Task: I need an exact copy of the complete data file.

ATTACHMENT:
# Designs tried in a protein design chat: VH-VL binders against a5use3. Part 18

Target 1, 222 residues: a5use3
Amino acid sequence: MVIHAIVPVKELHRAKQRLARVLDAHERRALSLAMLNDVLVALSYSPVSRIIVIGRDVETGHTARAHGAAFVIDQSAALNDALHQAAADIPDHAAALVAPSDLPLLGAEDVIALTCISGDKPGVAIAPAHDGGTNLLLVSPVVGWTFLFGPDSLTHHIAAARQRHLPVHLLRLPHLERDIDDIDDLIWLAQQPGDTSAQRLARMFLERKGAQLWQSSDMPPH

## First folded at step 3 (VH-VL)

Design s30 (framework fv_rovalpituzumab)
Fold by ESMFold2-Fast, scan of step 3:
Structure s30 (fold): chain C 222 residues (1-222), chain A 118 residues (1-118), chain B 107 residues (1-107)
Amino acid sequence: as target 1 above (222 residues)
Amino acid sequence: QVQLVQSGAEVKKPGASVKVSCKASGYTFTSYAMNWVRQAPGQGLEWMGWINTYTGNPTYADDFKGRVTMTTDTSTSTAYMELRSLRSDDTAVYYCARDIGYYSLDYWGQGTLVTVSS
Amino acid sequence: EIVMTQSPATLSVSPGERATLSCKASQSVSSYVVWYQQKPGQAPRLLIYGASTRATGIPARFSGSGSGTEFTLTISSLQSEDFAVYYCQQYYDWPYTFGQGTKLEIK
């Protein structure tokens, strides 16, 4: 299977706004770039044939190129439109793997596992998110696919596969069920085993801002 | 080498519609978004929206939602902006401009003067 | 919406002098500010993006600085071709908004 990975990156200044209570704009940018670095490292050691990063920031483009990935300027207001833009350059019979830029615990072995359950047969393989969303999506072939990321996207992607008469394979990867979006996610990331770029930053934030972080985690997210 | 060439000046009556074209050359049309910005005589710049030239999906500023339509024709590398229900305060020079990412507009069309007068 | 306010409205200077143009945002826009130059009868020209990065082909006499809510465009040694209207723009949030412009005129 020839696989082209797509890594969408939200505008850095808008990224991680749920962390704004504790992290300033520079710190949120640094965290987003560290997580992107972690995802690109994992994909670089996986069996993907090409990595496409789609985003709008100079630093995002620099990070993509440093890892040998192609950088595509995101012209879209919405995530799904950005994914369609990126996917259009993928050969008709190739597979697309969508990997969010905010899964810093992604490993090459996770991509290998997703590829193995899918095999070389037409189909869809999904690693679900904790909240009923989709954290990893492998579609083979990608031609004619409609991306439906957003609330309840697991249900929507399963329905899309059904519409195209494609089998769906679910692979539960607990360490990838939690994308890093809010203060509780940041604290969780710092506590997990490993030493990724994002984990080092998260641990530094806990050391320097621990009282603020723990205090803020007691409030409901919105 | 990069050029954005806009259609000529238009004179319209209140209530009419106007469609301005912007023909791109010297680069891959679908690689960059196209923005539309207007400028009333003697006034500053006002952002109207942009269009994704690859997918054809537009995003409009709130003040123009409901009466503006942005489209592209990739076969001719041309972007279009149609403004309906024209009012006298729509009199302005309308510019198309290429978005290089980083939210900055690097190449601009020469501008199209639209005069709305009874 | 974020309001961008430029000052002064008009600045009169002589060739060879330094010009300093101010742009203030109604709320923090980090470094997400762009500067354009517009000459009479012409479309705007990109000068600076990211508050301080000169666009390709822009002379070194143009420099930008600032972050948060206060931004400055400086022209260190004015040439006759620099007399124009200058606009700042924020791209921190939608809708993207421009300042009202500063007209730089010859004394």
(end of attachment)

# Designs tried in a protein design chat: VH-VL binders against a5use3. Part 18

Target 1, 222 residues: a5use3
Amino acid sequence: MVIHAIVPVKELHRAKQRLARVLDAHERRALSLAMLNDVLVALSYSPVSRIIVIGRDVETGHTARAHGAAFVIDQSAALNDALHQAAADIPDHAAALVAPSDLPLLGAEDVIALTCISGDKPGVAIAPAHDGGTNLLLVSPVVGWTFLFGPDSLTHHIAAARQRHLPVHLLRLPHLERDIDDIDDLIWLAQQPGDTSAQRLARMFLERKGAQLWQSSDMPPH

## First folded at step 3 (VH-VL)

Design s30 (framework fv_rovalpituzumab)
Fold by ESMFold2-Fast, scan of step 3:
Structure s30 (fold): chain C 222 residues (1-222), chain A 118 residues (1-118), chain B 107 residues (1-107)
Amino acid sequence: as target 1 above (222 residues)
Amino acid sequence: QVQLVQSGAEVKKPGASVKVSCKASGYTFTSYAMNWVRQAPGQGLEWMGWINTYTGNPTYADDFKGRVTMTTDTSTSTAYMELRSLRSDDTAVYYCARDIGYYSLDYWGQGTLVTVSS
Amino acid sequence: EIVMTQSPATLSVSPGERATLSCKASQSVSSYVVWYQQKPGQAPRLLIYGASTRATGIPARFSGSGSGTEFTLTISSLQSEDFAVYYCQQYYDWPYTFGQGTKLEIK
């Protein structure tokens, strides 16, 4: 299977706004770039044939190129439109793997596992998110696919596969069920085993801002 | 080498519609978004929206939602902006401009003067 | 919406002098500010993006600085071709908004 990975990156200044209570704009940018670095490292050691990063920031483009990935300027207001833009350059019979830029615990072995359950047969393989969303999506072939990321996207992607008469394979990867979006996610990331770029930053934030972080985690997210 | 060439000046009556074209050359049309910005005589710049030239999906500023339509024709590398229900305060020079990412507009069309007068 | 306010409205200077143009945002826009130059009868020209990065082909006499809510465009040694209207723009949030412009005129 020839696989082209797509890594969408939200505008850095808008990224991680749920962390704004504790992290300033520079710190949120640094965290987003560290997580992107972690995802690109994992994909670089996986069996993907090409990595496409789609985003709008100079630093995002620099990070993509440093890892040998192609950088595509995101012209879209919405995530799904950005994914369609990126996917259009993928050969008709190739597979697309969508990997969010905010899964810093992604490993090459996770991509290998997703590829193995899918095999070389037409189909869809999904690693679900904790909240009923989709954290990893492998579609083979990608031609004619409609991306439906957003609330309840697991249900929507399963329905899309059904519409195209494609089998769906679910692979539960607990360490990838939690994308890093809010203060509780940041604290969780710092506590997990490993030493990724994002984990080092998260641990530094806990050391320097621990009282603020723990205090803020007691409030409901919105 | 990069050029954005806009259609000529238009004179319209209140209530009419106007469609301005912007023909791109010297680069891959679908690689960059196209923005539309207007400028009333003697006034500053006002952002109207942009269009994704690859997918054809537009995003409009709130003040123009409901009466503006942005489209592209990739076969001719041309972007279009149609403004309906024209009012006298729509009199302005309308510019198309290429978005290089980083939210900055690097190449601009020469501008199209639209005069709305009874 | 974020309001961008430029000052002064008009600045009169002589060739060879330094010009300093101010742009203030109604709320923090980090470094997400762009500067354009517009000459009479012409479309705007990109000068600076990211508050301080000169666009390709822009002379070194143009420099930008600032972050948060206060931004400055400086022209260190004015040439006759620099007399124009200058606009700042924020791209921190939608809708993207421009300042009202500063007209730089010859004394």